An editor-in-chief (also called executive editor) is a publication's primary editor, having final responsibility for the operations and policies. Additionally, the editor-in-chief is held accountable for delegating tasks to staff members as well as keeping up with the time it takes them to complete their task. The term is generally applied to newspapers, magazines, yearbooks, and television news programs. The term is also applied to academic journals, where the editor-in-chief ultimately decides whether a submitted manuscript will be published in the journal. This decision is made by the editor-in-chief after seeking input from reviewers selected on a basis of relevant expertise.
Typical responsibilities of editors-in-chief include:
- Cross-checking facts, spelling, grammar, writing style, design pages and photos;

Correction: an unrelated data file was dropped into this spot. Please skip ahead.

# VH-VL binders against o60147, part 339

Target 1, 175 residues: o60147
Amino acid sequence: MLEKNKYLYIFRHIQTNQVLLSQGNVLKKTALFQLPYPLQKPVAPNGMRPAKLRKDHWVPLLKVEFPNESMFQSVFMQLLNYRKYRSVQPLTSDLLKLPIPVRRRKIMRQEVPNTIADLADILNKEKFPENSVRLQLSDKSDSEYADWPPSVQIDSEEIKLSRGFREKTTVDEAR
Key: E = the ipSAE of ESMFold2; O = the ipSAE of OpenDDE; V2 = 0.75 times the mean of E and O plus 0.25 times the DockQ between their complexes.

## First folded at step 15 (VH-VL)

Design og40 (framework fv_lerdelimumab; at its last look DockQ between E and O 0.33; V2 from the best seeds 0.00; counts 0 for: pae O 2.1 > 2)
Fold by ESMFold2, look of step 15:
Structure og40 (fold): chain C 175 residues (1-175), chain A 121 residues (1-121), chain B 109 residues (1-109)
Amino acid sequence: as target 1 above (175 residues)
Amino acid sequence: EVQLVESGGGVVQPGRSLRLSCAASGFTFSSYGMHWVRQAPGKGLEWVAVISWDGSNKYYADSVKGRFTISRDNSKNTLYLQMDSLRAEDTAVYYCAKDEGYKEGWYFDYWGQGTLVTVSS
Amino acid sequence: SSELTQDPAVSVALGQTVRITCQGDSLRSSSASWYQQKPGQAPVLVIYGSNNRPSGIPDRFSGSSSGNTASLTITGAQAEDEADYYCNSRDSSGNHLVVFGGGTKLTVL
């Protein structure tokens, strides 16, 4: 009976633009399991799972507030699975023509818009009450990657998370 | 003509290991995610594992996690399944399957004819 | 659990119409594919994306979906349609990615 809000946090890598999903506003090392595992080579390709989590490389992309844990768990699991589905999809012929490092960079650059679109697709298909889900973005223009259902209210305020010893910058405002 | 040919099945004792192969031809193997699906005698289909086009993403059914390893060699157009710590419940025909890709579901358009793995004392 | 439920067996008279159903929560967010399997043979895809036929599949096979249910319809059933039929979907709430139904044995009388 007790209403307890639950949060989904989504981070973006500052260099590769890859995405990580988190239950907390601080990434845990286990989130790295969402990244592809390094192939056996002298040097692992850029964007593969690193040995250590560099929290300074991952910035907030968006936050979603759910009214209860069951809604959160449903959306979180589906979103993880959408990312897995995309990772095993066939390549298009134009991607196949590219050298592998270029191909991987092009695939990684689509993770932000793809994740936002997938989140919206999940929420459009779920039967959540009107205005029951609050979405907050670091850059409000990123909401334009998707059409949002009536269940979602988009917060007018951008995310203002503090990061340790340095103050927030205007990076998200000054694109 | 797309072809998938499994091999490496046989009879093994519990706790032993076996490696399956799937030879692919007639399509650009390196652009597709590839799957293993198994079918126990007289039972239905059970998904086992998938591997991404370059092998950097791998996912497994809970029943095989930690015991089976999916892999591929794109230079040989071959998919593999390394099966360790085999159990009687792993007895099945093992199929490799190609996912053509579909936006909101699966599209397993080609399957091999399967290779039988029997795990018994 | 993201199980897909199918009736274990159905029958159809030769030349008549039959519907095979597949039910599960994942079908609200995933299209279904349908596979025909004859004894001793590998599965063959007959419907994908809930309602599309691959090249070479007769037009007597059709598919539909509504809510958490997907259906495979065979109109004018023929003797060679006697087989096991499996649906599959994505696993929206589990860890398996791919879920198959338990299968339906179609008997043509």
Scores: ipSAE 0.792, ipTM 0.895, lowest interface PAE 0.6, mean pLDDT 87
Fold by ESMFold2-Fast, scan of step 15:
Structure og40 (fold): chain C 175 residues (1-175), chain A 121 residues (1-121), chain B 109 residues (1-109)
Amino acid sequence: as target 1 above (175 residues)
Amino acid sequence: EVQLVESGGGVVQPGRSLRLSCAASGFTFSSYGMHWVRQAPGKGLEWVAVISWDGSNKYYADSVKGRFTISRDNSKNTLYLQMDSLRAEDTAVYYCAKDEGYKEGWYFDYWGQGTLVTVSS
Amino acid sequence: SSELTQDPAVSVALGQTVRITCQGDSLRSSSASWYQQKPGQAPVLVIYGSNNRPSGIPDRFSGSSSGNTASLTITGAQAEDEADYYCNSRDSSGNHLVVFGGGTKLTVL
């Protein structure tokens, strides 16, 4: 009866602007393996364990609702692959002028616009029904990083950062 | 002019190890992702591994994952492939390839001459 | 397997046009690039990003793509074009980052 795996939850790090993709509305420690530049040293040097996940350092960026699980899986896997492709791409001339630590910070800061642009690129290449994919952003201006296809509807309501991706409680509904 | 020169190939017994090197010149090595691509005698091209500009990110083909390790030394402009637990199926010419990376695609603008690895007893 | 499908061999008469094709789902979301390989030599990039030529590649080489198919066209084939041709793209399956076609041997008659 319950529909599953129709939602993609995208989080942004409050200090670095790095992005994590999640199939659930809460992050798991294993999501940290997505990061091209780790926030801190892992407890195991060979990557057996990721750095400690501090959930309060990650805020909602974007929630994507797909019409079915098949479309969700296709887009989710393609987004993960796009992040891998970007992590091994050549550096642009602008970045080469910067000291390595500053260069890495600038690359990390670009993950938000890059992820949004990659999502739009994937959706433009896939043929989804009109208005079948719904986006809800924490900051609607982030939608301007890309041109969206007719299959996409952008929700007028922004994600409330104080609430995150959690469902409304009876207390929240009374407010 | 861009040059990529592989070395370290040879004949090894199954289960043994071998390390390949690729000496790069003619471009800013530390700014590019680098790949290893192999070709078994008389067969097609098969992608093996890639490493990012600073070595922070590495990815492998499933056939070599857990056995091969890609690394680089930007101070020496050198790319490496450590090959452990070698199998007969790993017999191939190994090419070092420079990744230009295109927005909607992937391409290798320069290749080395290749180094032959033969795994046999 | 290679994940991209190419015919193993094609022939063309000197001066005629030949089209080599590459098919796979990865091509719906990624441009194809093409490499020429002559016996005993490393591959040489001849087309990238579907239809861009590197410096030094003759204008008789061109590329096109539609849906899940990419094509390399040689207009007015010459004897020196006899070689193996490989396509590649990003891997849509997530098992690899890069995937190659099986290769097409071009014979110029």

- Rejecting writing that appears to be plagiarized, ghost-written by another sub-editor, or previously published elsewhere;
- Editing any content in question;
- Contributing editorial pieces;
- Motivating and developing editorial staff;
- Ensuring final draft is complete and no area is left empty;
- Handling reader complaints and taking responsibility for resulting issues; and
- For books or journals, cross-checking citations and examining references.
- ^ TheFreeDictionary definition
- ^ "Encarta Dictionary definition". Archived from the original on 2009-10-31. http://www.webcitation.org/5kwpHmNCe.
- ^ Patil, Sayali Bedekar. "Editor In Chief Responsibilities". Buzzle Web Portal: Intelligent Life on the Web. http://www.buzzle.com/articles/editor-in-chief-responsibilities.html. Retrieved 18 August 2010.
- John La Porte Given (1907). "The Editor-In-Chief". Making a Newspaper. New York: H. Holt and company. pp. 30–35.
- Nathaniel Clark Fowler (1913). "The Editor-In-Chief". The Handbook of Journalism: All about Newspaper Work. — Facts and Information. New York: Sully and Kleinteich.
- "editor in chief" (merriam-webster.com)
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Look at other dictionaries:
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